A novel anti-prion protein monoclonal antibody and its single-chain fragment variable derivative with ability to inhibit abnormal prion protein accumulation in cultured cells
Article first published online: 20 NOV 2009
© 2009 The Societies and Blackwell Publishing Asia Pty Ltd
Microbiology and Immunology
Volume 54, Issue 2, pages 112–121, February 2010
How to Cite
Shimizu, Y., Kaku-Ushiki, Y., Iwamaru, Y., Muramoto, T., Kitamoto, T., Yokoyama, T., Mohri, S. and Tagawa, Y. (2010), A novel anti-prion protein monoclonal antibody and its single-chain fragment variable derivative with ability to inhibit abnormal prion protein accumulation in cultured cells. Microbiology and Immunology, 54: 112–121. doi: 10.1111/j.1348-0421.2009.00190.x
- Issue published online: 25 JAN 2010
- Article first published online: 20 NOV 2009
- Received 25 August 2009; revised 8 October 2009; accepted 22 October 2009.
- anti-prion effect;
- monoclonal antibody;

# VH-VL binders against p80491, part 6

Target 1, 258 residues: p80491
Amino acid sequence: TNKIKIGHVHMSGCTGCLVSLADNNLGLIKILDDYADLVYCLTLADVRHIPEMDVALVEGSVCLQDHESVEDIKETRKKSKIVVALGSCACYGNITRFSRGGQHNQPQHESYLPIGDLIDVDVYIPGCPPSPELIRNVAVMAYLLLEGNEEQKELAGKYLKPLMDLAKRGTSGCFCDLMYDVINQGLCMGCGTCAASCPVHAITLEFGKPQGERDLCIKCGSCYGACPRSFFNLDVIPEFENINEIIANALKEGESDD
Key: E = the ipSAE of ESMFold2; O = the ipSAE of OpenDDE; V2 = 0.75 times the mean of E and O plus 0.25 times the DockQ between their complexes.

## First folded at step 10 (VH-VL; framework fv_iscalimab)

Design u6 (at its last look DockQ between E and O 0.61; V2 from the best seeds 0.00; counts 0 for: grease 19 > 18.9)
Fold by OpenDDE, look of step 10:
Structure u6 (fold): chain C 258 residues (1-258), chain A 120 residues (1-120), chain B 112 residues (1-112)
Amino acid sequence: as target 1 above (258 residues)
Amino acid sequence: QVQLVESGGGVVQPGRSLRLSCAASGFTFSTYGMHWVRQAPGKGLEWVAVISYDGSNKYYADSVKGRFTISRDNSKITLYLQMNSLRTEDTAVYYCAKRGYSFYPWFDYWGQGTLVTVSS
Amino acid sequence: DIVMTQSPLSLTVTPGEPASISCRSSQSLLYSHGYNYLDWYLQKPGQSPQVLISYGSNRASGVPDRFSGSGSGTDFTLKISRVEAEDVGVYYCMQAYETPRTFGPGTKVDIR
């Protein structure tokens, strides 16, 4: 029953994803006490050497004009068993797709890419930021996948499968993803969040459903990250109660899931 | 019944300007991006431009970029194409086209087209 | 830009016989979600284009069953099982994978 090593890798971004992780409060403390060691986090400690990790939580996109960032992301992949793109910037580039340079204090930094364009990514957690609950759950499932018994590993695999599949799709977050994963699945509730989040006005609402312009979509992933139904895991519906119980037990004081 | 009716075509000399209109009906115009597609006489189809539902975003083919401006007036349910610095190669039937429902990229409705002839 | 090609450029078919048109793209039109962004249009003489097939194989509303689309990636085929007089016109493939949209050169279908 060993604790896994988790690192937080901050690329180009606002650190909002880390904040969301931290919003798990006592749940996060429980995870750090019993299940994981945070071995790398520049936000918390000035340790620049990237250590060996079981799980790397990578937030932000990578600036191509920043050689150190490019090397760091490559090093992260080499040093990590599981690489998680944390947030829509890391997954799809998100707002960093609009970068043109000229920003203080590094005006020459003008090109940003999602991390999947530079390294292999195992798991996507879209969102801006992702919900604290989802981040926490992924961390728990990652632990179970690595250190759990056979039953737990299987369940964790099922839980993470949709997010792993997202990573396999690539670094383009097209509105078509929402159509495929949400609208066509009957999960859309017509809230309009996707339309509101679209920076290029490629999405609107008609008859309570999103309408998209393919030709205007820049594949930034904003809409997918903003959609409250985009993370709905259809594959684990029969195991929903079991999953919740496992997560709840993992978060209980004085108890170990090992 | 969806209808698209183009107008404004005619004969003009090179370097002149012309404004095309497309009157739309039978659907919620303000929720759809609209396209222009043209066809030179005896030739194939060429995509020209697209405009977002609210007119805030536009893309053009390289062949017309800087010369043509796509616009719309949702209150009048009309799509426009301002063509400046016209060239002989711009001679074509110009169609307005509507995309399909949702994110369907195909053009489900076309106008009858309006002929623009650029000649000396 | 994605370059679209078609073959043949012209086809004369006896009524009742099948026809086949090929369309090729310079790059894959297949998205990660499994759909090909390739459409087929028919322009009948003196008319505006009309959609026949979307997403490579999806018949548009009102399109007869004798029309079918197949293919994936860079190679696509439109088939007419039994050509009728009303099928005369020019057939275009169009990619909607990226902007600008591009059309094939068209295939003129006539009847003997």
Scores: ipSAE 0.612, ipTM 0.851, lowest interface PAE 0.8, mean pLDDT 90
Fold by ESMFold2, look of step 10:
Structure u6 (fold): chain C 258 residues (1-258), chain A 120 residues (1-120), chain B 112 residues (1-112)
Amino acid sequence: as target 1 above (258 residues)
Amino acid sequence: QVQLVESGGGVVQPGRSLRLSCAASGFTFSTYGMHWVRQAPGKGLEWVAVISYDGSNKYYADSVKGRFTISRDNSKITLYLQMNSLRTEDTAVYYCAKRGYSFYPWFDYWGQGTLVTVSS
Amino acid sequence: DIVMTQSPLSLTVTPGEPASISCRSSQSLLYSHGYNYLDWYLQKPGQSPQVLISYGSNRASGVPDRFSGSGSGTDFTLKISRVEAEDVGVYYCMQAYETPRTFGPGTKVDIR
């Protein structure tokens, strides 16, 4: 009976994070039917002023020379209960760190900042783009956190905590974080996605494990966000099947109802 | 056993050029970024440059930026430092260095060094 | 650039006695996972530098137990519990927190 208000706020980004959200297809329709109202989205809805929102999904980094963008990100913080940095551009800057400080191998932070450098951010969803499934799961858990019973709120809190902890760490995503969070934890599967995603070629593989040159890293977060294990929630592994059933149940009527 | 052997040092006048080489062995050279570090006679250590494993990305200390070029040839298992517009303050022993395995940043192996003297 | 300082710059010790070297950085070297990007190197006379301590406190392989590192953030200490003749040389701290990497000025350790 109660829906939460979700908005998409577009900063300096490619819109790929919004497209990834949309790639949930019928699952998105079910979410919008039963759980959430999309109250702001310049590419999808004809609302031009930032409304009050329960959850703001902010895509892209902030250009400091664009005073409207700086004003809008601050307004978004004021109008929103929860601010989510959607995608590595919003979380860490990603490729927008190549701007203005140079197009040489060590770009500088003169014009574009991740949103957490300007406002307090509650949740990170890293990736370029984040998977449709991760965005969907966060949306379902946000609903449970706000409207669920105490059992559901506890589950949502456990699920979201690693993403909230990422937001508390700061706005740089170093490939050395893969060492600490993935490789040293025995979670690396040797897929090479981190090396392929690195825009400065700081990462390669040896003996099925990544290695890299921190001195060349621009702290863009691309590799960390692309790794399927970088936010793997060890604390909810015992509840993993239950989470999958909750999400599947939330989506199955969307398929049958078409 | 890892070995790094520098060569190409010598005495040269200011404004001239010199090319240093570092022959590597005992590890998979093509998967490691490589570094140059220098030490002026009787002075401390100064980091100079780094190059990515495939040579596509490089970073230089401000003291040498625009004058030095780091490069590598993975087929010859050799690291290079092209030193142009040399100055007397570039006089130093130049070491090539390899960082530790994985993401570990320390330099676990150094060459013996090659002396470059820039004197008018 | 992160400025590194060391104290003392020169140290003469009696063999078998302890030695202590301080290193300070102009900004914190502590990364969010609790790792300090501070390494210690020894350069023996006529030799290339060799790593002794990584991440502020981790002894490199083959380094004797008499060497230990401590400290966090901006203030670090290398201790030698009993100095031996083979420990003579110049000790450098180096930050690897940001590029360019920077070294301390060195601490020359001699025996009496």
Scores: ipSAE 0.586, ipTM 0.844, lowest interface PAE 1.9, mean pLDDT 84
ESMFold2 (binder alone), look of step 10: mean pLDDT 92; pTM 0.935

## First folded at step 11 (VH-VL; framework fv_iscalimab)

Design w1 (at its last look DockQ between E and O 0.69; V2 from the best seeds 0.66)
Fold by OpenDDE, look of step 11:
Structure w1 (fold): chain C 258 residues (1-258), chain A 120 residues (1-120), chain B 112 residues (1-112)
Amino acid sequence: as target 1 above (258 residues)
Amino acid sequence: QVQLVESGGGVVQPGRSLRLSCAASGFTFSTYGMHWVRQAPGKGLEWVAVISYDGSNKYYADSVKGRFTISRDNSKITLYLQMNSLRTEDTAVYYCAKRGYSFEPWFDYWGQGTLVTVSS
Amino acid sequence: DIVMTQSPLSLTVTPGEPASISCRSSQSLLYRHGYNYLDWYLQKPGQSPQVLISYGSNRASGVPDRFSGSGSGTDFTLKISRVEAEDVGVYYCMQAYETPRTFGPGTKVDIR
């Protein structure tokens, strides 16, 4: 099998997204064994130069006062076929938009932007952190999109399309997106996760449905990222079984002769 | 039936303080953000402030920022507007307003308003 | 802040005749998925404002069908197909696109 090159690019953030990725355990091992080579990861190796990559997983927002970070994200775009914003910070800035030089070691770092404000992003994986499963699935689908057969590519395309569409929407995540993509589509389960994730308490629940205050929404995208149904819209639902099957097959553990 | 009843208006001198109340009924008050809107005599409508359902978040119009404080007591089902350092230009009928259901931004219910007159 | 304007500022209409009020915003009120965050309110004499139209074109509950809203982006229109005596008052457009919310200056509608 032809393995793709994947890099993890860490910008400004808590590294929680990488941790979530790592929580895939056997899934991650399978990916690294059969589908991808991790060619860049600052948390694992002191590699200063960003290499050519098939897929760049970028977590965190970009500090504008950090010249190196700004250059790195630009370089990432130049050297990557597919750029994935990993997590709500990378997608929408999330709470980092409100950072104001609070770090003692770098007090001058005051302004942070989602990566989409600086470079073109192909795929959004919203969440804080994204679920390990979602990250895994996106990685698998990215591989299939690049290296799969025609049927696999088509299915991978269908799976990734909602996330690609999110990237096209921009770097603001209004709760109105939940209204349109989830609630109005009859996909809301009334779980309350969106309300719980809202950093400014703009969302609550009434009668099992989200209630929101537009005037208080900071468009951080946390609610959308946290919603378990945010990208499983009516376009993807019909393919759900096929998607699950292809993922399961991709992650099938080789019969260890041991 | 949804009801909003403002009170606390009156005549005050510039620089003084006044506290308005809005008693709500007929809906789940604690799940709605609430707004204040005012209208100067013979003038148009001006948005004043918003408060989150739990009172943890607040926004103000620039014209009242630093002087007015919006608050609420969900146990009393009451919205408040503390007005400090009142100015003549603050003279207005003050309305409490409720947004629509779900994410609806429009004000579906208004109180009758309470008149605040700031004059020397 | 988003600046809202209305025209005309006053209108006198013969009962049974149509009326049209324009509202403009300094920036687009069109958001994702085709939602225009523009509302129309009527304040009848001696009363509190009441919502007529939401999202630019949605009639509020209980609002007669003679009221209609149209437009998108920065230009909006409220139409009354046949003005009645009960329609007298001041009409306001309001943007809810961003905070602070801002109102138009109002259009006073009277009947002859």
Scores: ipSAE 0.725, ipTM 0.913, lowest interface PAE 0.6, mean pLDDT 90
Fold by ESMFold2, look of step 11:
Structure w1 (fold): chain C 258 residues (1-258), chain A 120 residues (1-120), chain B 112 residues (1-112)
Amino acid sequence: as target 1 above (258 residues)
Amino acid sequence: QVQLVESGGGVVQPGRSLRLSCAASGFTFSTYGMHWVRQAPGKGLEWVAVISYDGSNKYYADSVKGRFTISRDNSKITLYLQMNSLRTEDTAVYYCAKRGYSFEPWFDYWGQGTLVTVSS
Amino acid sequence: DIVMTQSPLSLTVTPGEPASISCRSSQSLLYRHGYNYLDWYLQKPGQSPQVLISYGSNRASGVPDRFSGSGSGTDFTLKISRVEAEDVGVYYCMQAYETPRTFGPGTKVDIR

- single-chain fragment variable region
mAbs T1 and T2 were established by immunizing PrP gene ablated mice with recombinant MoPrP of residues 121–231. Both mAbs were cross-reactive with PrP from hamster, sheep, cattle and deer. A linear epitope of mAb T1 was identified at residues 137–143 of MoPrP and buried in PrPC expressed on the cell surface. mAb T1 showed no inhibitory effect on accumulation of PrPSc in cultured scrapie-infected neuroblastoma (ScN2a) cells. In contrast, mAb T2 recognized a discontinuous epitope ranged on, or structured by, residues 132–217 and this epitope was exposed on the cell surface PrPC. mAb T2 showed an excellent inhibitory effect on PrPSc accumulation in vitro at a 50% inhibitory concentration of 0.02 μg/ml (0.14 nM). The scFv form of mAb T2 (scFv T2) was secreted in neuroblastoma (N2a58) cell cultures by transfection through eukaryotic secretion vector. Coculturing of ScN2a cells with scFv T2-producing N2a58 cells induced a clear inhibitory effect on PrPSc accumulation, suggesting that scFv T2 could potentially be an immunotherapeutic tool for prion diseases by inhibition of PrPSc accumulation.